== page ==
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more... ArtistsBassistsGuitaristsJuly 2014Steve HoweYes

Cruising to the Edge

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FEAT
Photo by Armando Gallo.

Sea Talk with the Stick Man Tony Levin

How did you become part of the lineup for Cruise to the Edge 2014?
It almost came together the year before, for The Crimson ProjeKCt to play it, but that didn’t work out. So, for this year’s cruise I contacted the promoters and asked if Stick Men could be part of the fun. I’m happy it all worked out.

What were your initial thoughts of the cruise, and how did the actual experience measure up?
I expected it to be fun and relaxing, but it was more of both than I’d expected: Great bands to hear, great facilities, and a very nice atmosphere with all the people who share a passion for progressive rock. I’ve been part of festivals that had many groups playing, but the thing that makes this stand out is sharing the week with the fans and with the bands, and in a setting that’s in itself a lot of fun.

If you were giving a state of the union on the matter of progressive rock …
I’m no expert on the current status of the industry. We in Stick Men, and I, in other projects, just enjoy playing our music. We don’t try to make it specifically fit into a genre, we just make the music we want to be playing. But it certainly is progressive rock, and we can’t help but notice that a lot of those who gravitate to our music also like King Crimson, Yes, and other classic progressive groups.

I can’t predict how the genre will fare in the coming years, but I think that some music takes more effort to get into—to understand—than others, and I think there is an additional value to that complex music, both for the listener and the players. So I’m happy to be enveloped in that adventure, wherever it takes us.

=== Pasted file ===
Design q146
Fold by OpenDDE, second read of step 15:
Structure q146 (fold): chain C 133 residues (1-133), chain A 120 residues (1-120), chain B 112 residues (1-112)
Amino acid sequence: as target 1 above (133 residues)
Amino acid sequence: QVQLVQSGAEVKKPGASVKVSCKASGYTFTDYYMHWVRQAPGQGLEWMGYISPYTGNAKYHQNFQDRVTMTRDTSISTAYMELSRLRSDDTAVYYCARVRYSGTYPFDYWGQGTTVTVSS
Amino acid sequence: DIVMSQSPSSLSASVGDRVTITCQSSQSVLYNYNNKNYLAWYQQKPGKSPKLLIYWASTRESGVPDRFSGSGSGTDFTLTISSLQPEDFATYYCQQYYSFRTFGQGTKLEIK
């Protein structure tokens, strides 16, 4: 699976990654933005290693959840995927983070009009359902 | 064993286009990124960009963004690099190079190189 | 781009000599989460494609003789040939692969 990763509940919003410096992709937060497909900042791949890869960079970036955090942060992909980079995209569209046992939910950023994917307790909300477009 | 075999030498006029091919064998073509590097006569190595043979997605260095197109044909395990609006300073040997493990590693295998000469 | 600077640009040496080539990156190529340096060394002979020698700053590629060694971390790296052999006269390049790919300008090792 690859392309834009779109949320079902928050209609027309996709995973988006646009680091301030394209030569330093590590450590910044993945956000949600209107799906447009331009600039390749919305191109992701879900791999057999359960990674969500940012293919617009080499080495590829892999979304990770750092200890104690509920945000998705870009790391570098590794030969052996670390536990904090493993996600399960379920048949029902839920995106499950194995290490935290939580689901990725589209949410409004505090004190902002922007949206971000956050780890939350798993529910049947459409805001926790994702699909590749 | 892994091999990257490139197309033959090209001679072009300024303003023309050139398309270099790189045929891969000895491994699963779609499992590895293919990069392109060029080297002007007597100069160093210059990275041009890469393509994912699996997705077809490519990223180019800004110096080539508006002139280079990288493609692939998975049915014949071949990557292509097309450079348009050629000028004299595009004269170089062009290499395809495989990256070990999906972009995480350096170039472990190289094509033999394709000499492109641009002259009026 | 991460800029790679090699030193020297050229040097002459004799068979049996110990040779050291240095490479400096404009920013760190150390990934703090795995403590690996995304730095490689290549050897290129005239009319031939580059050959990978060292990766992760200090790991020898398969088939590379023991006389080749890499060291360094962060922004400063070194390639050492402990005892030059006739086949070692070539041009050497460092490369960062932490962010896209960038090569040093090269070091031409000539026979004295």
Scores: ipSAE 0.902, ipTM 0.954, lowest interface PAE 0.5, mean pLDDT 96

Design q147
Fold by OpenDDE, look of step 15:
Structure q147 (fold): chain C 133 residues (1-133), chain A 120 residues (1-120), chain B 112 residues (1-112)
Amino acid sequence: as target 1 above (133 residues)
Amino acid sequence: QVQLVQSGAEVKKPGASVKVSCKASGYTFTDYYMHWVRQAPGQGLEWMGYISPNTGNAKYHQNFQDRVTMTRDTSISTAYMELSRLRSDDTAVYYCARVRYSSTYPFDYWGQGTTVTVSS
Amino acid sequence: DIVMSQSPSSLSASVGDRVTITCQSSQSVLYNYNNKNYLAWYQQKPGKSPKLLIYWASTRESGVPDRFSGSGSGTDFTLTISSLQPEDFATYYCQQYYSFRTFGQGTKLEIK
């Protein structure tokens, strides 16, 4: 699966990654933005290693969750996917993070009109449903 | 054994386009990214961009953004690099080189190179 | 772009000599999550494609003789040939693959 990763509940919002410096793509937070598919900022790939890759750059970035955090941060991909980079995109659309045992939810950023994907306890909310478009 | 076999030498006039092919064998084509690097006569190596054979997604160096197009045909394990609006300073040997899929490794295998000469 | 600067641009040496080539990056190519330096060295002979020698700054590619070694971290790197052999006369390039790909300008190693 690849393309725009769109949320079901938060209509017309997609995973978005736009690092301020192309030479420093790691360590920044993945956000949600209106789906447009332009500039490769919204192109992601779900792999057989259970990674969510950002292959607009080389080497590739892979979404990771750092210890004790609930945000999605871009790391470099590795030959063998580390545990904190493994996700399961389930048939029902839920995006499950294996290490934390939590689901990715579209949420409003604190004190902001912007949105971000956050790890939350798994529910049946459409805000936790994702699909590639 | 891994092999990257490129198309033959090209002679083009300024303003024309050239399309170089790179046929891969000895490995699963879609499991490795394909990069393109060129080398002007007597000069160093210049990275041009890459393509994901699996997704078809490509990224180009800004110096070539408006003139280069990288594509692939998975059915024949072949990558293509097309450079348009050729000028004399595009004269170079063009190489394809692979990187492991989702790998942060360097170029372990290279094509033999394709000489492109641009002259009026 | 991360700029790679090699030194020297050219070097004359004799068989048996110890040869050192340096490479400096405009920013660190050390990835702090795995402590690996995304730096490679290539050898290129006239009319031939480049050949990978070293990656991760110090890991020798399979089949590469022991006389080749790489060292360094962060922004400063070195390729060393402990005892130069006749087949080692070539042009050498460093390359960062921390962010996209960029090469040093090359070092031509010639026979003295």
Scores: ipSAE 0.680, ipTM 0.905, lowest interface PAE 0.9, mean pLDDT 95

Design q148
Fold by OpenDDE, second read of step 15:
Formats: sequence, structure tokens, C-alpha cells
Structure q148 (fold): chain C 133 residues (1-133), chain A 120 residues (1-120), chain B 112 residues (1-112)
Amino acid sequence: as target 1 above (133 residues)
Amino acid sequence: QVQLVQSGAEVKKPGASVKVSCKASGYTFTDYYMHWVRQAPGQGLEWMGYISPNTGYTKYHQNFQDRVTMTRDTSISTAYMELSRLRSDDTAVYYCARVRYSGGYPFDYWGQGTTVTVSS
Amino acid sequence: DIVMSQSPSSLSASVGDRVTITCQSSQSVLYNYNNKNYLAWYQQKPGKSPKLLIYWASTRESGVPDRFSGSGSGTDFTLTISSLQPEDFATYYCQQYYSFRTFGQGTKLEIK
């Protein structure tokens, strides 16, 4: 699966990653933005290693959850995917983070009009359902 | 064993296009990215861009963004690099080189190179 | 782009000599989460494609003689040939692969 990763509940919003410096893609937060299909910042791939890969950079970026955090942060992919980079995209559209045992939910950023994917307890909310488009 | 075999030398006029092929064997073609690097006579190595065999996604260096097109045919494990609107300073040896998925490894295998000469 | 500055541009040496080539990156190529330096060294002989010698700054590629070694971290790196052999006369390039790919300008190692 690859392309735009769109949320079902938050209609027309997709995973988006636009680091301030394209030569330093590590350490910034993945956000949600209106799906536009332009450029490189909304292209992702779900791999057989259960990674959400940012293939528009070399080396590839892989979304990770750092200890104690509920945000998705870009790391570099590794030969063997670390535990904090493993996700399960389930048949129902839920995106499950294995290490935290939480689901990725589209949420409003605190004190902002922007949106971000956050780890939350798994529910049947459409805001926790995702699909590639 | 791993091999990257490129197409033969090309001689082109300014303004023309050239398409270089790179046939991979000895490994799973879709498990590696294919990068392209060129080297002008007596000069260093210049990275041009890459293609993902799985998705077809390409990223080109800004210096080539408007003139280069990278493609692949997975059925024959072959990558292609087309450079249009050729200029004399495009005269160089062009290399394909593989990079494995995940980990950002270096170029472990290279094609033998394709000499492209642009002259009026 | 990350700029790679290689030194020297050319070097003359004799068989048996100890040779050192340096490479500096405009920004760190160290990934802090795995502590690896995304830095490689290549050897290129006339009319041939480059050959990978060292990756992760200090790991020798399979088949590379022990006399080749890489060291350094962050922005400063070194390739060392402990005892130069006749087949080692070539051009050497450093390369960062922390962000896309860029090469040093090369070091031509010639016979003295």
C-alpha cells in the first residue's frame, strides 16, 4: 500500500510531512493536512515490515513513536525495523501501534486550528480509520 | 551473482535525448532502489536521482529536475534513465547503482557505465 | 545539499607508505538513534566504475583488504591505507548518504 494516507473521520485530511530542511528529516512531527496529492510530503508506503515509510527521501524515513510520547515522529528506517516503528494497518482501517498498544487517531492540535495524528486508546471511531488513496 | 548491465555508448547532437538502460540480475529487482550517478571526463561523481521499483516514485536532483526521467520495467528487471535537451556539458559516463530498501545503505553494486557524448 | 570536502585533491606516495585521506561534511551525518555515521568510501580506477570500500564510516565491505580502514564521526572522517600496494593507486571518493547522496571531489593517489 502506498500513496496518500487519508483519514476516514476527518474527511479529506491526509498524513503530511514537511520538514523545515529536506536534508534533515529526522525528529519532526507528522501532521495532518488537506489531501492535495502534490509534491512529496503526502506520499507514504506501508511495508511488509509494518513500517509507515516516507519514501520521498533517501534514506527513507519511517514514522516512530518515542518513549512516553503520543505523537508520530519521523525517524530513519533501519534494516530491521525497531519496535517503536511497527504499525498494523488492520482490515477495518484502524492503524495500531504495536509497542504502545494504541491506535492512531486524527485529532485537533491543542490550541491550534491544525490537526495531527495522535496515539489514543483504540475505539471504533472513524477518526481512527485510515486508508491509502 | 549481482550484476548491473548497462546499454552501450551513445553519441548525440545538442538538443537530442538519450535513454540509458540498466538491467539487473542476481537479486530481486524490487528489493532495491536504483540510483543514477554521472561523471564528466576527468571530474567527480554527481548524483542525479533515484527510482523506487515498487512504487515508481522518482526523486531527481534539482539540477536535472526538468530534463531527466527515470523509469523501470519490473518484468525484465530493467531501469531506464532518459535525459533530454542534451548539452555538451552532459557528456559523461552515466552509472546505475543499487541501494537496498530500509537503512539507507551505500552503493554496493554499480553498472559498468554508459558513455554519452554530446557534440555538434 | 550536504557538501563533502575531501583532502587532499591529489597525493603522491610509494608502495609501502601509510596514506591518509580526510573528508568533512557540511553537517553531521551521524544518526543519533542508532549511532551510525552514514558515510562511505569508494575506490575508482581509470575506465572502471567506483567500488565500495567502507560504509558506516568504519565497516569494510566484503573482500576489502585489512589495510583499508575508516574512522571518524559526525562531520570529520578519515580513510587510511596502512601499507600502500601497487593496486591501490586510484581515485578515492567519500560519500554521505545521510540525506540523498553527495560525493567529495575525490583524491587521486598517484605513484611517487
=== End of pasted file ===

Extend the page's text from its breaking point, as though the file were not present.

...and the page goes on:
What is the essence of “prog rock” to you?
I keep using the word “progressive”—here’s why. To me, progressive music implies music that’s not settling for the way things have been done, but trying to forge new directions. Terms get complex because the bands that did that back in the ’60s and ’70s—and knocked the socks off many of us who hadn’t heard anything like it—those bands were playing progressive rock that got called “prog rock.”

I think that some music takes more effort to get into—to understand—than others, and I think there is an additional value to that complex music, both for the listener and the players.” —Tony Levin

So, does that phrase refer to music that is looking for new directions, or to music that sounds like those bands did in the ’60s and ’70s?
Both are valid, and there are some great bands doing either or both. For us in Stick Men, we’re not trying to sound like the classic prog bands did, we’re trying to push ourselves to do new things, whether we succeed or not. So it seems to make things clearer to describe that as progressive, rather than prog.

Can you comment on performing at sea? Did any Stick Men get seasick?
We were all, happily, comfortable at sea. The pool show, with high winds, was a challenge … everything needed to be fastened onstage or it’d blow away. But having Eddie Jobson sit in with us on a few pieces and jams more than made up for that distraction.

What were the highlights of your experience? Did you have a favorite stage or other general area on the MSC Divina?
I liked the ship a lot, so I didn’t spend much time in Cozumel. If I had to pick high points, it’d be our opening night in a club … great turnout and a lot of excitement about the music, even though we’d all just arrived on the boat. And just the general days of hanging out among fans of the music. It’s not at all like after shows, because you’re not running off, so there’s none of the hurry that’s there when you meet people after shows.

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